I used to be a good girl. The apple of my parents’ eyes, their precious daughter who could do no wrong and only wanted to make them happy. The overachiever who got good grades, always did extra credit, and never stayed out past curfew.
Why would I cause trouble? I had the perfect life, after all. The perfect house on its quiet private street with it’s perfect climbing tree in the front yard and acres to explore and play in. The perfect parents who were strict but loving and never, ever fought. The perfect circle of private school friends since kindergarten. Even the perfect boyfriend, kind and sweet and always respectful.
Everything changed on my sixteenth birthday.
A rainy night. A too-sharp turn. Glaring headlights in the windshield.
Sometimes I feel like I woke up in another world after the car crash that killed my parents. One where up is down and down is up. A life where I have no living parents, no house, no friends. Where I have nothing.
He showed up a few days after the crash. I’m still not sure why my parents chose him as my guardian, an old army buddy of my father’s, one who was a stranger to me. Maybe they never expected anything to happen to them. People rarely do.
I was so numb during that time, I don’t remember much. Just that Devan mostly ignored me in favor of dealing with the endless details of my parents’ funerals and wakes and, god, I don’t even know. And that he was handsome enough to launch a thousand fantasies. Even grief-stricken and wrapped in a cold that still plagues me to this day, I noticed that.
The day after my parents’ funerals, Devan bundled me up, shipped me off to boarding school, and has proceeded to ignore me for the past nine years.
Except when I get into trouble.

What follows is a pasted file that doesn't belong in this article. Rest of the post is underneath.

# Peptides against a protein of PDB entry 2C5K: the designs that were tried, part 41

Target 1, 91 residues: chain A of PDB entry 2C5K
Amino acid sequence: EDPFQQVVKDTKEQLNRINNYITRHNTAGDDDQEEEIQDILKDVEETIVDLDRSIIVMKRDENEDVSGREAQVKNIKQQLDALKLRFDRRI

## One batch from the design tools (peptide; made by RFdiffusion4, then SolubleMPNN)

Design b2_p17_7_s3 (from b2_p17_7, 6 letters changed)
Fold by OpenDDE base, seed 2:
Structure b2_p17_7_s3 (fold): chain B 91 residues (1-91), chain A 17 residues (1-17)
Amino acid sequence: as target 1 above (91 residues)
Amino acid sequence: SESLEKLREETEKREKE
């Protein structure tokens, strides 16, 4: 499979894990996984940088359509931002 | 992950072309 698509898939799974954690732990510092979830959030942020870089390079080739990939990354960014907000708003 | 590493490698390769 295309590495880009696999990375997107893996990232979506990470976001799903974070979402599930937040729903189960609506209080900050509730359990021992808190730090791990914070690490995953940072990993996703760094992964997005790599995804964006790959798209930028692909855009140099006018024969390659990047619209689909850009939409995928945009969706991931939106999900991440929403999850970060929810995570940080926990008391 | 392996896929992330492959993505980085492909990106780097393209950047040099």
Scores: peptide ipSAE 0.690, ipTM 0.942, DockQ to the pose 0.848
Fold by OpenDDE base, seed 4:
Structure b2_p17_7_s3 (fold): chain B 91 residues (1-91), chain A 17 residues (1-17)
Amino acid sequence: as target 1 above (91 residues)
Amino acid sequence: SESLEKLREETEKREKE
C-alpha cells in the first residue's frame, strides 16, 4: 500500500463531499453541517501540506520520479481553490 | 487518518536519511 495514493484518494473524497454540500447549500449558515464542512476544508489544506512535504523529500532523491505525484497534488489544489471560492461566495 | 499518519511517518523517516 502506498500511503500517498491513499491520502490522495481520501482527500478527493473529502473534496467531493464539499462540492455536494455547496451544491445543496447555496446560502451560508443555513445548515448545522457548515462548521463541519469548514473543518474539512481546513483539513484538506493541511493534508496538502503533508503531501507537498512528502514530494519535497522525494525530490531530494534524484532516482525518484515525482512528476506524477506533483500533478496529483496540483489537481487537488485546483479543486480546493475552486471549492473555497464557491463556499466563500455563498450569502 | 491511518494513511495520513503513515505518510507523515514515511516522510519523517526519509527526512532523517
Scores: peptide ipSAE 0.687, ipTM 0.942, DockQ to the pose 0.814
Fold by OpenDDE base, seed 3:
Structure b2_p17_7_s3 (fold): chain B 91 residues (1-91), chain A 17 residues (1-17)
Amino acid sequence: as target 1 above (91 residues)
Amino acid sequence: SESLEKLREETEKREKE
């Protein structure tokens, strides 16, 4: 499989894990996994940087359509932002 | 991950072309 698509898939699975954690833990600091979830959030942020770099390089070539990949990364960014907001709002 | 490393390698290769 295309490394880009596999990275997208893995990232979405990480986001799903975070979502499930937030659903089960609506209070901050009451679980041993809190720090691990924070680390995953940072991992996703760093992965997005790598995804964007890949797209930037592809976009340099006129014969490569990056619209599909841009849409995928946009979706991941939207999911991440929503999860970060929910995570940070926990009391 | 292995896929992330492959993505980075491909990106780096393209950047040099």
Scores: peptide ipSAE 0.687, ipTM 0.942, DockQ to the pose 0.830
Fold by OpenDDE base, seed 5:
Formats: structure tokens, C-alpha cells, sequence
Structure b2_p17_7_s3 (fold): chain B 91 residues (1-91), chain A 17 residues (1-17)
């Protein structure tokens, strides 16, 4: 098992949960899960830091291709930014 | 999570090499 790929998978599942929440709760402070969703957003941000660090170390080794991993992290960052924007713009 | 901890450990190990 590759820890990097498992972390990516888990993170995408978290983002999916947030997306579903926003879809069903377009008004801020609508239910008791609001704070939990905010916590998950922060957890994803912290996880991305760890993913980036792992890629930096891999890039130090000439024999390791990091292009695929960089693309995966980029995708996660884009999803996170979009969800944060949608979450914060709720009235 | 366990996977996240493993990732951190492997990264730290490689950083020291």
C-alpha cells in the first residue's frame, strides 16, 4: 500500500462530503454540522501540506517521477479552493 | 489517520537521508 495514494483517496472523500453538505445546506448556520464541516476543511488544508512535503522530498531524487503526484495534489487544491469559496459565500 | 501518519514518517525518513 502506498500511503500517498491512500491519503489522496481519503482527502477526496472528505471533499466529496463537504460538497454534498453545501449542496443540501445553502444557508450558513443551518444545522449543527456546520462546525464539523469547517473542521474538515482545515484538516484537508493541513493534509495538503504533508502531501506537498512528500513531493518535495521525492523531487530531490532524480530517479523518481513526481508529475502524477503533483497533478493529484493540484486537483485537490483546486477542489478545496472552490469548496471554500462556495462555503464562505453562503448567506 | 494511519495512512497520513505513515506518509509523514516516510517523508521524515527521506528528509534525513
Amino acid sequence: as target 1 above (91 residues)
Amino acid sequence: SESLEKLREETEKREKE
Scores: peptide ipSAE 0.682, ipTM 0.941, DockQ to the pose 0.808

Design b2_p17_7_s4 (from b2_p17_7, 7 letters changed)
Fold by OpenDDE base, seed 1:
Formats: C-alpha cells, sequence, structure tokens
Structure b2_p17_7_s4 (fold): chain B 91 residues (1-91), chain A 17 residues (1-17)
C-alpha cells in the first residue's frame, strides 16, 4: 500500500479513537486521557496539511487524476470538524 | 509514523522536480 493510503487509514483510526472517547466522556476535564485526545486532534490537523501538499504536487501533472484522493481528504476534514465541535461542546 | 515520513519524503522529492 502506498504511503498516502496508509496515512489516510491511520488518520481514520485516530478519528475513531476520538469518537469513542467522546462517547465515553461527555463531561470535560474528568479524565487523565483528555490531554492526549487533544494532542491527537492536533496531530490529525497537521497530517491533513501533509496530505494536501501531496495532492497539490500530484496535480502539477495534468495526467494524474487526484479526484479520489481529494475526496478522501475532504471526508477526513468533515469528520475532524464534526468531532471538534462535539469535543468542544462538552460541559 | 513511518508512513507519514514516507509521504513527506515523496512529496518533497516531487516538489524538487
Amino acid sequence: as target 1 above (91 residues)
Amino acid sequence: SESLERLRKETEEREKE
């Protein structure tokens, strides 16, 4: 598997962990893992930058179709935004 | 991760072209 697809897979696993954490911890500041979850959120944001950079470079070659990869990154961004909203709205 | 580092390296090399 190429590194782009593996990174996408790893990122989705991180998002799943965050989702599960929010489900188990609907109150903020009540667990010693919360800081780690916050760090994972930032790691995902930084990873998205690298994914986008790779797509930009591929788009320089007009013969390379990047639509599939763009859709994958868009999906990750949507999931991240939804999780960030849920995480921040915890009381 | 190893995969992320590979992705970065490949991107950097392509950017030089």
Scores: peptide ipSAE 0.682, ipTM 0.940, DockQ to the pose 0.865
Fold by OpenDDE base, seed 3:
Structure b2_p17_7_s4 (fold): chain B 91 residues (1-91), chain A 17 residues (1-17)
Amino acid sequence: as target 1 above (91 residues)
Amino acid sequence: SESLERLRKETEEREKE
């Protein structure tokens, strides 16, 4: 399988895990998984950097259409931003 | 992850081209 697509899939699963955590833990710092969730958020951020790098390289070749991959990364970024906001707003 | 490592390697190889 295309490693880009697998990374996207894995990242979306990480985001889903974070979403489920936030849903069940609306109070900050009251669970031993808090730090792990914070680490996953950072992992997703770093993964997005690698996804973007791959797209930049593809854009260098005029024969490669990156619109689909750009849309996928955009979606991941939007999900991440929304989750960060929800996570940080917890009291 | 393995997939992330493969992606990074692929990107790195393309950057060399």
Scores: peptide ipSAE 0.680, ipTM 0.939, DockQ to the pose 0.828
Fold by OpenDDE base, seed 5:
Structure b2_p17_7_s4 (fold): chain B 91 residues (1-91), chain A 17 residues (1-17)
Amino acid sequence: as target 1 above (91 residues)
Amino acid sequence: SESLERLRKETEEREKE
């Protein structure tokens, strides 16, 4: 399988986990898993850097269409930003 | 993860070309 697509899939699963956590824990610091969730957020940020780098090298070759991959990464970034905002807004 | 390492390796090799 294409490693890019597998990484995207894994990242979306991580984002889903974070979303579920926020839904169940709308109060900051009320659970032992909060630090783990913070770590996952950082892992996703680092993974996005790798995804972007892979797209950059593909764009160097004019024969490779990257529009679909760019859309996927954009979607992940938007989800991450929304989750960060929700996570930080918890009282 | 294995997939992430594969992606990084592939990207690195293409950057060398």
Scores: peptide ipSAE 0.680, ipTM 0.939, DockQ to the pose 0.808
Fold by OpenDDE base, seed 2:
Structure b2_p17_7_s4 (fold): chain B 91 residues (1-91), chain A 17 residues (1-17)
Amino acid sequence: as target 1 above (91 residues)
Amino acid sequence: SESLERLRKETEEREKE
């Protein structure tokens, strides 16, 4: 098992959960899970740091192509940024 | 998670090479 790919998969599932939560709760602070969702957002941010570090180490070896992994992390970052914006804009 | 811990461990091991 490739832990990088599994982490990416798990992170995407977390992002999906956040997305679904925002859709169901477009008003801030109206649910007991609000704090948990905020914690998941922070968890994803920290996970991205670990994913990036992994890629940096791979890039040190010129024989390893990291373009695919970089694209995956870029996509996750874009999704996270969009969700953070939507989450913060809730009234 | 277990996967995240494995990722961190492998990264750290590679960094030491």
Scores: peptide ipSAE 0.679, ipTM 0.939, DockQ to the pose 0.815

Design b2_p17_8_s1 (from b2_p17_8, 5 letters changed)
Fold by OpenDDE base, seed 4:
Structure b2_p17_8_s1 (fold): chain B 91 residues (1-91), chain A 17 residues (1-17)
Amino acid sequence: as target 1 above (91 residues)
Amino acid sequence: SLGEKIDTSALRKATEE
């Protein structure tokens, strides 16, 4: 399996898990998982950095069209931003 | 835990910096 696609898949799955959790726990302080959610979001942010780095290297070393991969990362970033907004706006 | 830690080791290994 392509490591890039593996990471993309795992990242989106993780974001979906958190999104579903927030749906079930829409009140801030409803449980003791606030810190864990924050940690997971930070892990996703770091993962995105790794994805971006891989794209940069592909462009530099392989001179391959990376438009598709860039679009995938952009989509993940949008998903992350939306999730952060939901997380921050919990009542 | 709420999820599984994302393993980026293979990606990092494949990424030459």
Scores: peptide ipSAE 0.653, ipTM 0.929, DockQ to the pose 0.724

It was three years after that horrible birthday when I first figured out how to get his attention. A friend had the brilliant idea to hop on a plane to Mallorca to party for a long weekend. To get me out of my head and chase away the ghosts surrounding the day of my birth. I was nineteen, after all, and needed to have some fun. Fun. The entire concept was laughable then, and it’s laughable now.
Fun is for people with parents. Fun is for people who don’t have gaping holes in their chest where love used to reside.
I had nothing better to do, so I endeavored to have fun. Too much fun. Too much alcohol. Too much sun. Too many handsome Spanish men with too friendly hands.
At least I was feeling something.
I was doing body shots in a string bikini when Devan appeared like some kind of reaper, hauled away the guy licking his way up my stomach. He took off his button-down shirt, wrestled my belligerent drunk ass into it, and took me back to college.
At that point, I’d convinced myself that he couldn’t possibly be that handsome, that it was all a fiction my traumatized sixteen-year-old brain had created in the midst of the worst trauma of my life. Silly me. Of course he was that handsome, of course he was even colder than I remembered.
So I did it again for my twentieth birthday. A frat costume party, because of course. I was dressed in the sluttiest schoolgirl costume I could find, a request from my boyfriend at the time. Devan scared the guy so bad he almost pissed himself, and shuttled me home safely. Again.
It became a tradition. I stopped asking him why he showed up. His sudden presence on a single night of the year became a compass of sorts for me. No matter what else was going wrong in my life, at least Devan cared enough to show up and make sure I don’t drink myself to death on the one night of the year when I can’t stand being in my own skin.
The rest of the time?
I’m just a spoiled little rich girl. Too much money. Too many friends who aren’t really friends at all. Too many boys who want my body, but flit away the second they realize I’m damaged goods.
It’s time to grow up and put my wild streak behind me. To finally stop pining after a man who’s nothing more than a ghost that manifests a single night of the year. I’ll never truly escape the night my parents died. Trauma like that writes itself into your very bones. But that doesn’t mean I have to wrap myself in the chains of grief and let it pull me under. Not anymore.
I promised my therapist I’d stop using my birthday as an excuse to cut myself open just so I can be sure I still bleed.
Later. I’ll do all the right things later.
Tonight, though? At midnight, my twenty-fifth birthday begins. The nine-year anniversary of my becoming an orphan. No one can tell me those aren’t auspicious numbers. I plan to make it one for the record books. A birthday to put all my others to shame. One to finally get whatever closure I can.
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